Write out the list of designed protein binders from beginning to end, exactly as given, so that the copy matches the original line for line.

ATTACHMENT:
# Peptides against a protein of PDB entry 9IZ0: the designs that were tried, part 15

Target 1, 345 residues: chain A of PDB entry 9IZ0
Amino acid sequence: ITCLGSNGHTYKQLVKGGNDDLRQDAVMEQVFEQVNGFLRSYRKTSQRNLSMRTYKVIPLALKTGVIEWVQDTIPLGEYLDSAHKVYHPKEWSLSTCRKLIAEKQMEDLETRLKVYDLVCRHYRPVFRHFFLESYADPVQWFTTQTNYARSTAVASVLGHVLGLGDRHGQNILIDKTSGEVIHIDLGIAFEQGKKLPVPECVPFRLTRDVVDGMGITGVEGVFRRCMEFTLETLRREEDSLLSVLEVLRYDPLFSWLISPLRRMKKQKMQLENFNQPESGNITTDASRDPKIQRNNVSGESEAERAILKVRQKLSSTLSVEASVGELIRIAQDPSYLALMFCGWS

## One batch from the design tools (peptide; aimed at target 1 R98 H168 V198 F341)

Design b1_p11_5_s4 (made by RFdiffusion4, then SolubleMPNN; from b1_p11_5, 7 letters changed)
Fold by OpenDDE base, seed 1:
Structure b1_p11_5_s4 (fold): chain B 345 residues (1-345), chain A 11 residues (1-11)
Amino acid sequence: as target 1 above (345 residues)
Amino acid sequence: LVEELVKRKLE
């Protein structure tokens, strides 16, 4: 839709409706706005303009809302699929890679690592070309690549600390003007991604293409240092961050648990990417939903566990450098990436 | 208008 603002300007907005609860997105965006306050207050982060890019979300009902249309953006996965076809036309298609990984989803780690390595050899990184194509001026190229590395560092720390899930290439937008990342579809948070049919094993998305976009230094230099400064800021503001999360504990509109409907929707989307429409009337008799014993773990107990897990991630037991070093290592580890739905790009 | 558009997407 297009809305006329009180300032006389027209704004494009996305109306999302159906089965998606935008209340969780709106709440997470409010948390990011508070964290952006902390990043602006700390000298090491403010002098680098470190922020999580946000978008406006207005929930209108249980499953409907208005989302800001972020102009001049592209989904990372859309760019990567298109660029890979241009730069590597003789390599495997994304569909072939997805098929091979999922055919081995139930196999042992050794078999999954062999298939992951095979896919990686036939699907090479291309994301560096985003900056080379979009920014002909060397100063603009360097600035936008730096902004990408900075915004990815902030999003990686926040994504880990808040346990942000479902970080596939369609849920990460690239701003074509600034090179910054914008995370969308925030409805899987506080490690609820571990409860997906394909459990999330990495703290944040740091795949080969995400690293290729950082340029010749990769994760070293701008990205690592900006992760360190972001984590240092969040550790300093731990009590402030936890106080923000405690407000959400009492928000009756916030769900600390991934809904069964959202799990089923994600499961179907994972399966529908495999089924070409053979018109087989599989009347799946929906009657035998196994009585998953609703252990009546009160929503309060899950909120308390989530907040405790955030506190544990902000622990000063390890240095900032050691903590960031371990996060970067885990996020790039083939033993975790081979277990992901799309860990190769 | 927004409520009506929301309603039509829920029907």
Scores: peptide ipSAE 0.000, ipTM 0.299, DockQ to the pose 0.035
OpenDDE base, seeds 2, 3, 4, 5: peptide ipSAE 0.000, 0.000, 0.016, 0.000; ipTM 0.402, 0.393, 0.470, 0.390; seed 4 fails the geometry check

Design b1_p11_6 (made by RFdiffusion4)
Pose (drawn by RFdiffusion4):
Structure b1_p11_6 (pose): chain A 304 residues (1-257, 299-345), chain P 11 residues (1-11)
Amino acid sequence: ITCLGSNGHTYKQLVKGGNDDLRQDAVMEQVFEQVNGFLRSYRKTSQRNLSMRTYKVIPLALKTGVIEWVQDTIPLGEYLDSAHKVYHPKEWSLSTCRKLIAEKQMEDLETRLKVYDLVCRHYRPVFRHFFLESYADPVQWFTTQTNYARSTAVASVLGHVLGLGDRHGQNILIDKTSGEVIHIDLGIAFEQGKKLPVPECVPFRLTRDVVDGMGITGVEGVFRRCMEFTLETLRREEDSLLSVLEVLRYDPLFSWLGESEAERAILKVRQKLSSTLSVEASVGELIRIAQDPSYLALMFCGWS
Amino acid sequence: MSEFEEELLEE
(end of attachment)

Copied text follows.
# Peptides against a protein of PDB entry 9IZ0: the designs that were tried, part 15

Target 1, 345 residues: chain A of PDB entry 9IZ0
Amino acid sequence: ITCLGSNGHTYKQLVKGGNDDLRQDAVMEQVFEQVNGFLRSYRKTSQRNLSMRTYKVIPLALKTGVIEWVQDTIPLGEYLDSAHKVYHPKEWSLSTCRKLIAEKQMEDLETRLKVYDLVCRHYRPVFRHFFLESYADPVQWFTTQTNYARSTAVASVLGHVLGLGDRHGQNILIDKTSGEVIHIDLGIAFEQGKKLPVPECVPFRLTRDVVDGMGITGVEGVFRRCMEFTLETLRREEDSLLSVLEVLRYDPLFSWLISPLRRMKKQKMQLENFNQPESGNITTDASRDPKIQRNNVSGESEAERAILKVRQKLSSTLSVEASVGELIRIAQDPSYLALMFCGWS

## One batch from the design tools (peptide; aimed at target 1 R98 H168 V198 F341)

Design b1_p11_5_s4 (made by RFdiffusion4, then SolubleMPNN; from b1_p11_5, 7 letters changed)
Fold by OpenDDE base, seed 1:
Structure b1_p11_5_s4 (fold): chain B 345 residues (1-345), chain A 11 residues (1-11)
Amino acid sequence: as target 1 above (345 residues)
Amino acid sequence: LVEELVKRKLE
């Protein structure tokens, strides 16, 4: 839709409706706005303009809302699929890679690592070309690549600390003007991604293409240092961050648990990417939903566990450098990436 | 208008 603002300007907005609860997105965006306050207050982060890019979300009902249309953006996965076809036309298609990984989803780690390595050899990184194509001026190229590395560092720390899930290439937008990342579809948070049919094993998305976009230094230099400064800021503001999360504990509109409907929707989307429409009337008799014993773990107990897990991630037991070093290592580890739905790009 | 558009997407 297009809305006329009180300032006389027209704004494009996305109306999302159906089965998606935008209340969780709106709440997470409010948390990011508070964290952006902390990043602006700390000298090491403010002098680098470190922020999580946000978008406006207005929930209108249980499953409907208005989302800001972020102009001049592209989904990372859309760019990567298109660029890979241009730069590597003789390599495997994304569909072939997805098929091979999922055919081995139930196999042992050794078999999954062999298939992951095979896919990686036939699907090479291309994301560096985003900056080379979009920014002909060397100063603009360097600035936008730096902004990408900075915004990815902030999003990686926040994504880990808040346990942000479902970080596939369609849920990460690239701003074509600034090179910054914008995370969308925030409805899987506080490690609820571990409860997906394909459990999330990495703290944040740091795949080969995400690293290729950082340029010749990769994760070293701008990205690592900006992760360190972001984590240092969040550790300093731990009590402030936890106080923000405690407000959400009492928000009756916030769900600390991934809904069964959202799990089923994600499961179907994972399966529908495999089924070409053979018109087989599989009347799946929906009657035998196994009585998953609703252990009546009160929503309060899950909120308390989530907040405790955030506190544990902000622990000063390890240095900032050691903590960031371990996060970067885990996020790039083939033993975790081979277990992901799309860990190769 | 927004409520009506929301309603039509829920029907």
Scores: peptide ipSAE 0.000, ipTM 0.299, DockQ to the pose 0.035
OpenDDE base, seeds 2, 3, 4, 5: peptide ipSAE 0.000, 0.000, 0.016, 0.000; ipTM 0.402, 0.393, 0.470, 0.390; seed 4 fails the geometry check

Design b1_p11_6 (made by RFdiffusion4)
Pose (drawn by RFdiffusion4):
Structure b1_p11_6 (pose): chain A 304 residues (1-257, 299-345), chain P 11 residues (1-11)
Amino acid sequence: ITCLGSNGHTYKQLVKGGNDDLRQDAVMEQVFEQVNGFLRSYRKTSQRNLSMRTYKVIPLALKTGVIEWVQDTIPLGEYLDSAHKVYHPKEWSLSTCRKLIAEKQMEDLETRLKVYDLVCRHYRPVFRHFFLESYADPVQWFTTQTNYARSTAVASVLGHVLGLGDRHGQNILIDKTSGEVIHIDLGIAFEQGKKLPVPECVPFRLTRDVVDGMGITGVEGVFRRCMEFTLETLRREEDSLLSVLEVLRYDPLFSWLGESEAERAILKVRQKLSSTLSVEASVGELIRIAQDPSYLALMFCGWS
Amino acid sequence: MSEFEEELLEE